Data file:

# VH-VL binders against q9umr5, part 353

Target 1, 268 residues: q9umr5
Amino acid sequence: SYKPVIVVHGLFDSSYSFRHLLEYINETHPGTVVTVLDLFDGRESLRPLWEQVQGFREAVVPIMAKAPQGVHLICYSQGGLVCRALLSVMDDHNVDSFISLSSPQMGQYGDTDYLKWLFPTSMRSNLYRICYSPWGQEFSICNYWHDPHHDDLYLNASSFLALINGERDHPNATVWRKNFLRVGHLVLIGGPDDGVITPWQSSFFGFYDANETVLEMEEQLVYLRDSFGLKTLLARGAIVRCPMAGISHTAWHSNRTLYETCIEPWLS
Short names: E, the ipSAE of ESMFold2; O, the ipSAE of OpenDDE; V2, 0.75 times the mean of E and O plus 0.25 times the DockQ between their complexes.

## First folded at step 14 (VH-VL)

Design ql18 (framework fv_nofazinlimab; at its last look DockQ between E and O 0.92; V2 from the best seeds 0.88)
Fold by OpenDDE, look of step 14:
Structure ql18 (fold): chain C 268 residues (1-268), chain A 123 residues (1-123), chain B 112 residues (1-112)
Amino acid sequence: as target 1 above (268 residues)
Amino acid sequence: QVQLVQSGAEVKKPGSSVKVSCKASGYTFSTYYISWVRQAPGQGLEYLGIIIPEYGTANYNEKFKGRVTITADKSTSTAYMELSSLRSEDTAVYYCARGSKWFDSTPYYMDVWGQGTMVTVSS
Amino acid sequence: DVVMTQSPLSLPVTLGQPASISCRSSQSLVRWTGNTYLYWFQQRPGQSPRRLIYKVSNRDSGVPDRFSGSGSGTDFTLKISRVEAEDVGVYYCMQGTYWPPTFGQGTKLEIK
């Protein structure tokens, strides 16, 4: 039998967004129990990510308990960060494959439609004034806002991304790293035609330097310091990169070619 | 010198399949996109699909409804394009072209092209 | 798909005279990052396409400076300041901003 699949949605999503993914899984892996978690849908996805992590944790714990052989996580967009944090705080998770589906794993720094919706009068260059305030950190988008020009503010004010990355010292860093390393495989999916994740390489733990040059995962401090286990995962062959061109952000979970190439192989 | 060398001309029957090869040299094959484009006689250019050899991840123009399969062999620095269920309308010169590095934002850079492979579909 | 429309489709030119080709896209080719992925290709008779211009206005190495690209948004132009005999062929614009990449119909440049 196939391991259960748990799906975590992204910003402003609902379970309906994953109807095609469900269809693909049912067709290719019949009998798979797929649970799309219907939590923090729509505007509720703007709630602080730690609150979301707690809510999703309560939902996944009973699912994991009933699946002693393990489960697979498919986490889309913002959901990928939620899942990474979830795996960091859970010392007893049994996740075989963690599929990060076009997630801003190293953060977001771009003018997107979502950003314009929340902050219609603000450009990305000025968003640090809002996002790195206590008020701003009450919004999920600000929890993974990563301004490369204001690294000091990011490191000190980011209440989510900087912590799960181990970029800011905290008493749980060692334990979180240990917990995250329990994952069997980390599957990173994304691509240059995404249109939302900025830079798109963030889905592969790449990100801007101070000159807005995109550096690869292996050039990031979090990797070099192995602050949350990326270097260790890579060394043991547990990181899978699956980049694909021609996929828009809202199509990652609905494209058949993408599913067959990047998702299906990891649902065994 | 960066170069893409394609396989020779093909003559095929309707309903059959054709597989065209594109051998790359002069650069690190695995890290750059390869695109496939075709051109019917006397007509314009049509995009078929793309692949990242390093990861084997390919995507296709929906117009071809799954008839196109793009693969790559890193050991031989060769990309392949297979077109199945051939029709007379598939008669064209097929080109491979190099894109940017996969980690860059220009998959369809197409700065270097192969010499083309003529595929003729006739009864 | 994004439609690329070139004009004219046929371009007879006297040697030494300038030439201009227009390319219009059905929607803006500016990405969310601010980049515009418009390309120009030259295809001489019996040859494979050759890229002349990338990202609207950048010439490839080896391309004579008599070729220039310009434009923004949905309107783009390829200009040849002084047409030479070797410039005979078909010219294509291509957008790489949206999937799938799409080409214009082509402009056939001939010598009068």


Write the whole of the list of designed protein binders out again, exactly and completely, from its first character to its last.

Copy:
# VH-VL binders against q9umr5, part 353

Target 1, 268 residues: q9umr5
Amino acid sequence: SYKPVIVVHGLFDSSYSFRHLLEYINETHPGTVVTVLDLFDGRESLRPLWEQVQGFREAVVPIMAKAPQGVHLICYSQGGLVCRALLSVMDDHNVDSFISLSSPQMGQYGDTDYLKWLFPTSMRSNLYRICYSPWGQEFSICNYWHDPHHDDLYLNASSFLALINGERDHPNATVWRKNFLRVGHLVLIGGPDDGVITPWQSSFFGFYDANETVLEMEEQLVYLRDSFGLKTLLARGAIVRCPMAGISHTAWHSNRTLYETCIEPWLS
Short names: E, the ipSAE of ESMFold2; O, the ipSAE of OpenDDE; V2, 0.75 times the mean of E and O plus 0.25 times the DockQ between their complexes.

## First folded at step 14 (VH-VL)

Design ql18 (framework fv_nofazinlimab; at its last look DockQ between E and O 0.92; V2 from the best seeds 0.88)
Fold by OpenDDE, look of step 14:
Structure ql18 (fold): chain C 268 residues (1-268), chain A 123 residues (1-123), chain B 112 residues (1-112)
Amino acid sequence: as target 1 above (268 residues)
Amino acid sequence: QVQLVQSGAEVKKPGSSVKVSCKASGYTFSTYYISWVRQAPGQGLEYLGIIIPEYGTANYNEKFKGRVTITADKSTSTAYMELSSLRSEDTAVYYCARGSKWFDSTPYYMDVWGQGTMVTVSS
Amino acid sequence: DVVMTQSPLSLPVTLGQPASISCRSSQSLVRWTGNTYLYWFQQRPGQSPRRLIYKVSNRDSGVPDRFSGSGSGTDFTLKISRVEAEDVGVYYCMQGTYWPPTFGQGTKLEIK
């Protein structure tokens, strides 16, 4: 039998967004129990990510308990960060494959439609004034806002991304790293035609330097310091990169070619 | 010198399949996109699909409804394009072209092209 | 798909005279990052396409400076300041901003 699949949605999503993914899984892996978690849908996805992590944790714990052989996580967009944090705080998770589906794993720094919706009068260059305030950190988008020009503010004010990355010292860093390393495989999916994740390489733990040059995962401090286990995962062959061109952000979970190439192989 | 060398001309029957090869040299094959484009006689250019050899991840123009399969062999620095269920309308010169590095934002850079492979579909 | 429309489709030119080709896209080719992925290709008779211009206005190495690209948004132009005999062929614009990449119909440049 196939391991259960748990799906975590992204910003402003609902379970309906994953109807095609469900269809693909049912067709290719019949009998798979797929649970799309219907939590923090729509505007509720703007709630602080730690609150979301707690809510999703309560939902996944009973699912994991009933699946002693393990489960697979498919986490889309913002959901990928939620899942990474979830795996960091859970010392007893049994996740075989963690599929990060076009997630801003190293953060977001771009003018997107979502950003314009929340902050219609603000450009990305000025968003640090809002996002790195206590008020701003009450919004999920600000929890993974990563301004490369204001690294000091990011490191000190980011209440989510900087912590799960181990970029800011905290008493749980060692334990979180240990917990995250329990994952069997980390599957990173994304691509240059995404249109939302900025830079798109963030889905592969790449990100801007101070000159807005995109550096690869292996050039990031979090990797070099192995602050949350990326270097260790890579060394043991547990990181899978699956980049694909021609996929828009809202199509990652609905494209058949993408599913067959990047998702299906990891649902065994 | 960066170069893409394609396989020779093909003559095929309707309903059959054709597989065209594109051998790359002069650069690190695995890290750059390869695109496939075709051109019917006397007509314009049509995009078929793309692949990242390093990861084997390919995507296709929906117009071809799954008839196109793009693969790559890193050991031989060769990309392949297979077109199945051939029709007379598939008669064209097929080109491979190099894109940017996969980690860059220009998959369809197409700065270097192969010499083309003529595929003729006739009864 | 994004439609690329070139004009004219046929371009007879006297040697030494300038030439201009227009390319219009059905929607803006500016990405969310601010980049515009418009390309120009030259295809001489019996040859494979050759890229002349990338990202609207950048010439490839080896391309004579008599070729220039310009434009923004949905309107783009390829200009040849002084047409030479070797410039005979078909010219294509291509957008790489949206999937799938799409080409214009082509402009056939001939010598009068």